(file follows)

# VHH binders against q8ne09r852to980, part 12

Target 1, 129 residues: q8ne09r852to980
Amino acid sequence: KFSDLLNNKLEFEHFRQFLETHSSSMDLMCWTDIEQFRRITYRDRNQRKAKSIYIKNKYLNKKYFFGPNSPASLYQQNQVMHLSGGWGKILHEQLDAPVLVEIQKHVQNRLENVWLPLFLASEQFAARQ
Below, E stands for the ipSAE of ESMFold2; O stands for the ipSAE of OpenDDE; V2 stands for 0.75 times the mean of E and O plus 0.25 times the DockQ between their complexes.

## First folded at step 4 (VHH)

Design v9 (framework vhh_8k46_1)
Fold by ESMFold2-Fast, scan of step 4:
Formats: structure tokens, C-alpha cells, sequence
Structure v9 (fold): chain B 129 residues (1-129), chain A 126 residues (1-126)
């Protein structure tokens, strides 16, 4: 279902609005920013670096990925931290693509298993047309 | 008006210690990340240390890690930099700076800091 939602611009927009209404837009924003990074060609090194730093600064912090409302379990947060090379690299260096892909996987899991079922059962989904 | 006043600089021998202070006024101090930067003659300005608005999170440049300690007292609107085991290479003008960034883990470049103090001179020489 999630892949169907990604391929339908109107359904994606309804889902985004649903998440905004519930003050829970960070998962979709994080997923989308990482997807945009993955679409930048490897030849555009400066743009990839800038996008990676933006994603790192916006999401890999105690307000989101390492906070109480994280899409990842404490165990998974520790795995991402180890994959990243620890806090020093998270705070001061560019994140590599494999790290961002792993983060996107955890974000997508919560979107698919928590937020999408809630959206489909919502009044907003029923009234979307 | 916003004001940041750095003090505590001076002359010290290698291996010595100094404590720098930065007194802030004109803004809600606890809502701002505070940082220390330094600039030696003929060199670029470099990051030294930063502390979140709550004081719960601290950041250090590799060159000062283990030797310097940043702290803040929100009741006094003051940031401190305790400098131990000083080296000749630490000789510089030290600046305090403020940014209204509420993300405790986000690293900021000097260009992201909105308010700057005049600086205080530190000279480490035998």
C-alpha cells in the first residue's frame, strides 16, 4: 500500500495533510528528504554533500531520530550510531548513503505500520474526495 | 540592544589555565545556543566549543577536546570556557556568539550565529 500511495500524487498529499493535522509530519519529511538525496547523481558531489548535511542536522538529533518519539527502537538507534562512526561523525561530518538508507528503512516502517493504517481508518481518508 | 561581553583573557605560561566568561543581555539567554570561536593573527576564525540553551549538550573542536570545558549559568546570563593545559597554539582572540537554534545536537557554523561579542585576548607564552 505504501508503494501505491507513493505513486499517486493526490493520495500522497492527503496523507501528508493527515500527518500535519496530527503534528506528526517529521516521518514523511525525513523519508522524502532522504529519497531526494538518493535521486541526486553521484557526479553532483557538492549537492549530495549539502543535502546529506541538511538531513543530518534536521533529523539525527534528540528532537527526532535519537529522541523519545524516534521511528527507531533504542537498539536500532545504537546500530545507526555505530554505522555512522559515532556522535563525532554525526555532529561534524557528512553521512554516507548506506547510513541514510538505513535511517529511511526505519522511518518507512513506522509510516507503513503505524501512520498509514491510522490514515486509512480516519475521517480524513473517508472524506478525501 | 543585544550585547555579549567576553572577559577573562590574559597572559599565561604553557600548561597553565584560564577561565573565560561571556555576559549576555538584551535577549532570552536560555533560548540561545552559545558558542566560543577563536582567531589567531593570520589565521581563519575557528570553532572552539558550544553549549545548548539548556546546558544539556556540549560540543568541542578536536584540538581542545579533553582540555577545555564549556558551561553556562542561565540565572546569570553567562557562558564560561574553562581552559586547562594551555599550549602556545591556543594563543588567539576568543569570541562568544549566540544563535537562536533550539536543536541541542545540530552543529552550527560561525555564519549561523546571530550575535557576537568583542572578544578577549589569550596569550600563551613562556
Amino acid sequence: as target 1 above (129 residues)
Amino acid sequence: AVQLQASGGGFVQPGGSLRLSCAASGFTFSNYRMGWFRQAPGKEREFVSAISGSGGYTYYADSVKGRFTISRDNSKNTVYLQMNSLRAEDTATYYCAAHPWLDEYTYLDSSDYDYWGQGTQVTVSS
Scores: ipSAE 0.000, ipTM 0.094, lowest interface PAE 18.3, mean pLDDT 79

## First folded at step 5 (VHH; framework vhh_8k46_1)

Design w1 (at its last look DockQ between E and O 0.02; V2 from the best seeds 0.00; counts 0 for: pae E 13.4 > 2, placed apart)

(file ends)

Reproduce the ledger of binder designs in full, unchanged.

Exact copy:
# VHH binders against q8ne09r852to980, part 12

Target 1, 129 residues: q8ne09r852to980
Amino acid sequence: KFSDLLNNKLEFEHFRQFLETHSSSMDLMCWTDIEQFRRITYRDRNQRKAKSIYIKNKYLNKKYFFGPNSPASLYQQNQVMHLSGGWGKILHEQLDAPVLVEIQKHVQNRLENVWLPLFLASEQFAARQ
Below, E stands for the ipSAE of ESMFold2; O stands for the ipSAE of OpenDDE; V2 stands for 0.75 times the mean of E and O plus 0.25 times the DockQ between their complexes.

## First folded at step 4 (VHH)

Design v9 (framework vhh_8k46_1)
Fold by ESMFold2-Fast, scan of step 4:
Formats: structure tokens, C-alpha cells, sequence
Structure v9 (fold): chain B 129 residues (1-129), chain A 126 residues (1-126)
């Protein structure tokens, strides 16, 4: 279902609005920013670096990925931290693509298993047309 | 008006210690990340240390890690930099700076800091 939602611009927009209404837009924003990074060609090194730093600064912090409302379990947060090379690299260096892909996987899991079922059962989904 | 006043600089021998202070006024101090930067003659300005608005999170440049300690007292609107085991290479003008960034883990470049103090001179020489 999630892949169907990604391929339908109107359904994606309804889902985004649903998440905004519930003050829970960070998962979709994080997923989308990482997807945009993955679409930048490897030849555009400066743009990839800038996008990676933006994603790192916006999401890999105690307000989101390492906070109480994280899409990842404490165990998974520790795995991402180890994959990243620890806090020093998270705070001061560019994140590599494999790290961002792993983060996107955890974000997508919560979107698919928590937020999408809630959206489909919502009044907003029923009234979307 | 916003004001940041750095003090505590001076002359010290290698291996010595100094404590720098930065007194802030004109803004809600606890809502701002505070940082220390330094600039030696003929060199670029470099990051030294930063502390979140709550004081719960601290950041250090590799060159000062283990030797310097940043702290803040929100009741006094003051940031401190305790400098131990000083080296000749630490000789510089030290600046305090403020940014209204509420993300405790986000690293900021000097260009992201909105308010700057005049600086205080530190000279480490035998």
C-alpha cells in the first residue's frame, strides 16, 4: 500500500495533510528528504554533500531520530550510531548513503505500520474526495 | 540592544589555565545556543566549543577536546570556557556568539550565529 500511495500524487498529499493535522509530519519529511538525496547523481558531489548535511542536522538529533518519539527502537538507534562512526561523525561530518538508507528503512516502517493504517481508518481518508 | 561581553583573557605560561566568561543581555539567554570561536593573527576564525540553551549538550573542536570545558549559568546570563593545559597554539582572540537554534545536537557554523561579542585576548607564552 505504501508503494501505491507513493505513486499517486493526490493520495500522497492527503496523507501528508493527515500527518500535519496530527503534528506528526517529521516521518514523511525525513523519508522524502532522504529519497531526494538518493535521486541526486553521484557526479553532483557538492549537492549530495549539502543535502546529506541538511538531513543530518534536521533529523539525527534528540528532537527526532535519537529522541523519545524516534521511528527507531533504542537498539536500532545504537546500530545507526555505530554505522555512522559515532556522535563525532554525526555532529561534524557528512553521512554516507548506506547510513541514510538505513535511517529511511526505519522511518518507512513506522509510516507503513503505524501512520498509514491510522490514515486509512480516519475521517480524513473517508472524506478525501 | 543585544550585547555579549567576553572577559577573562590574559597572559599565561604553557600548561597553565584560564577561565573565560561571556555576559549576555538584551535577549532570552536560555533560548540561545552559545558558542566560543577563536582567531589567531593570520589565521581563519575557528570553532572552539558550544553549549545548548539548556546546558544539556556540549560540543568541542578536536584540538581542545579533553582540555577545555564549556558551561553556562542561565540565572546569570553567562557562558564560561574553562581552559586547562594551555599550549602556545591556543594563543588567539576568543569570541562568544549566540544563535537562536533550539536543536541541542545540530552543529552550527560561525555564519549561523546571530550575535557576537568583542572578544578577549589569550596569550600563551613562556
Amino acid sequence: as target 1 above (129 residues)
Amino acid sequence: AVQLQASGGGFVQPGGSLRLSCAASGFTFSNYRMGWFRQAPGKEREFVSAISGSGGYTYYADSVKGRFTISRDNSKNTVYLQMNSLRAEDTATYYCAAHPWLDEYTYLDSSDYDYWGQGTQVTVSS
Scores: ipSAE 0.000, ipTM 0.094, lowest interface PAE 18.3, mean pLDDT 79

## First folded at step 5 (VHH; framework vhh_8k46_1)

Design w1 (at its last look DockQ between E and O 0.02; V2 from the best seeds 0.00; counts 0 for: pae E 13.4 > 2, placed apart)